If there’s one complaint I’ve had with “My Father’s Daughter” this whole time (haha: “one complaint”), it is that most of the recipes are too basic and intuitive to even fully count as recipes (or at least recipes from a $30 cookbook). Pizza = dough, tomato sauce, toppings. Salad = lettuce, dressing. Burgers = cheese, meat, bun. Simplicity, however, is not the issue with Fudgy Chocolate Brownies. Not at all. You see, these brownies are insane.
You start by mixing flour, “high-quality cocoa powder” (I bought an obscure brand in an old-timey container that looked like it belonged in a general store on the Oregon Trail, and now I have more cocoa powder than I’ll ever use in my lifetime), baking powder, and salt. Pretty basic beginning! Although this is already more work than just using a boxed mix, and I fail to see how it’s any healthier.
And this is where it gets insane. In a separate bowl, you mix vegetable oil, REAL Vermont maple syrup (over $10 for 8 ounces), agave nectar, soy milk, vanilla extract, and brewed coffee. Uhhhhhh. Wait, what? What is this nonsense recipe? Is this a recipe for brownies or the insane ramblings of an escaped mental patient? First of all, I never drink coffee, so I barely even know how to brew the stuff. I just kind of put some grounds in the thing, and then water in the other thing, and pressed a couple buttons, and brown water came out so I think I did it right? It smelled like coffee, at least. This recipe was already requiring far, far, FAR too much time, effort, and money for goddamned brownies.
Mixing some weird sludge!
So then you mix the wet stuff in with the dry stuff, “being careful not to overbeat (that’s how you end up with tough cake!).” Wait, are we making cake or brownies? TRICK QUESTION! The answer is we are actually making chocolate soup. The resultant “batter” was absurdly fluid, like, somehow more watery than water. Now, I know brownie batter, and this monstrosity is no brownie batter. So I threw the recipe out the window and just started dumping flour and cocoa powder in until it reached a reasonable consistency. Isn’t everyone always saying that baking is all about chemistry and measuring? Let’s just say I’m really glad Gwyneth went into acting instead of working in a lab. We’d all have smallpox.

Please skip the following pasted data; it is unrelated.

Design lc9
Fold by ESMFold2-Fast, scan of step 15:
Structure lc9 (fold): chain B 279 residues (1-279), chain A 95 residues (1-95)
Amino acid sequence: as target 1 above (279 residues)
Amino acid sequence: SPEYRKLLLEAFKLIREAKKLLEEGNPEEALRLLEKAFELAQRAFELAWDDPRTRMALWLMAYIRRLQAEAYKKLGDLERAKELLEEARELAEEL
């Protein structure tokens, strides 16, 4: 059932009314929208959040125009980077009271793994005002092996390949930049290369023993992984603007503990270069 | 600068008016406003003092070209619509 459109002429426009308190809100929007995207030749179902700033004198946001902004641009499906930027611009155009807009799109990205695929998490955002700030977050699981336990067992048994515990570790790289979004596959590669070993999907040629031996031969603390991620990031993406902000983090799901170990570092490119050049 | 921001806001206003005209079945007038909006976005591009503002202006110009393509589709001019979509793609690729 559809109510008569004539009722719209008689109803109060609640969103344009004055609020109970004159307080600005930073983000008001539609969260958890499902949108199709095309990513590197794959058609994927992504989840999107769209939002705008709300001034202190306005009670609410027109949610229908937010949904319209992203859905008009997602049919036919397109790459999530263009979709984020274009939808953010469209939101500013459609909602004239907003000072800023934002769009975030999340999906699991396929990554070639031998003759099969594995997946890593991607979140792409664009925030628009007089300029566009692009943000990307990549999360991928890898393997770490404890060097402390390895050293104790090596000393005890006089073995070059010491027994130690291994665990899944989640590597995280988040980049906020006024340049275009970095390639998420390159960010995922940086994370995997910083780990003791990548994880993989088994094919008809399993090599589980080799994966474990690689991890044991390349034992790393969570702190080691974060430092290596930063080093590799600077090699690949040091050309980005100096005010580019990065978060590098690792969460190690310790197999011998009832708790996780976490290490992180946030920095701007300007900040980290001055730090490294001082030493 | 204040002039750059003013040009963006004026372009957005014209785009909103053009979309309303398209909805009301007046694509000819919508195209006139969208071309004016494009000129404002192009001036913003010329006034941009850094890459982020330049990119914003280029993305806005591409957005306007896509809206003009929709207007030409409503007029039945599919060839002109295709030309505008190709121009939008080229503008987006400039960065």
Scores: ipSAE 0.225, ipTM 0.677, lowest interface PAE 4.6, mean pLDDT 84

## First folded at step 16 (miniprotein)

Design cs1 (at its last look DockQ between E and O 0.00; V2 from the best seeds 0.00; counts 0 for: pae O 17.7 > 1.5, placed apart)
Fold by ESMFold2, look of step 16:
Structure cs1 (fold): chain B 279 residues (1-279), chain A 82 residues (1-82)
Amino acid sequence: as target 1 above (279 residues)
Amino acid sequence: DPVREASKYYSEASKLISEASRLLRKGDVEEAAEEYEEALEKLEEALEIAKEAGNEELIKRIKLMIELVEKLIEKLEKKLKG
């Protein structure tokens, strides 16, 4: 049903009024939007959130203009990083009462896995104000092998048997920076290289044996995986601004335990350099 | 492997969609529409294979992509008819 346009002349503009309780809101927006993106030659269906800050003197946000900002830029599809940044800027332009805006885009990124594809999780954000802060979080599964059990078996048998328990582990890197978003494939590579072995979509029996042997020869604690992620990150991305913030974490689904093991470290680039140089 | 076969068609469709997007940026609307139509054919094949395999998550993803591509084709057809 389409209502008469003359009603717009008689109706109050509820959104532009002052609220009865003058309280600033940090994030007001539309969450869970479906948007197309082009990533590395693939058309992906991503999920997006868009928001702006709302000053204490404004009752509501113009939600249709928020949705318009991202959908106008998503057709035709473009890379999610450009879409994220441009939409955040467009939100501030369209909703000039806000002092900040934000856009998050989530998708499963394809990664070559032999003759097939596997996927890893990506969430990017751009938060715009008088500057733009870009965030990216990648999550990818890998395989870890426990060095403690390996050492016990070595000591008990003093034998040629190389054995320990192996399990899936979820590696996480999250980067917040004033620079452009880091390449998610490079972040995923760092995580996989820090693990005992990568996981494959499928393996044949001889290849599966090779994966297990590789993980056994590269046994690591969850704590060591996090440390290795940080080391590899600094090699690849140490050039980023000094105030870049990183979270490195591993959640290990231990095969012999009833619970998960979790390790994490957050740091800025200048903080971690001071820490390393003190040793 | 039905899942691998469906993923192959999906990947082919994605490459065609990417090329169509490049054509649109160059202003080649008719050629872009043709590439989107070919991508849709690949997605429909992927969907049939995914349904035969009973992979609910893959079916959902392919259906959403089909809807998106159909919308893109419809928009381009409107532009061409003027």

Once the batter is brought up to a more-normal viscosity, you pour half the bowl into a greased-up brownie pan, and cover with scattered chocolate chips (Gwyneth insists on “high-quality” chips and ideally the grain-sweetened variety, whatever that means, but I went with Nestle because some demands are just too ridiculous to even consider). Pour the rest of the batter on top, and scatter with some more chocolate chips. Bake for 30 minutes. Or, rather, bake for 25 minutes, at which point it’s already too dry to fully enjoy.
These are brownies.
So, this recipe was clearly a disaster. Not only was it ridiculously over-complicated and far, far too expensive, but these actually tasted worse than your typical boxed variety of brownies. Granted, I may have some bias due to my absolute loathing of coffee (and I did think the coffee lent the brownies a distinctive dirt flavoring), but my roommate loves coffee and the brownies have not been touched by either of us in four days. If you’re feeding your kids chocolatey brownies, don’t try to trick yourself into making a “healthier” version like this. If you want healthy, give them some carrots. If you want brownies, just buy a box and save yourself the trouble. Good grief.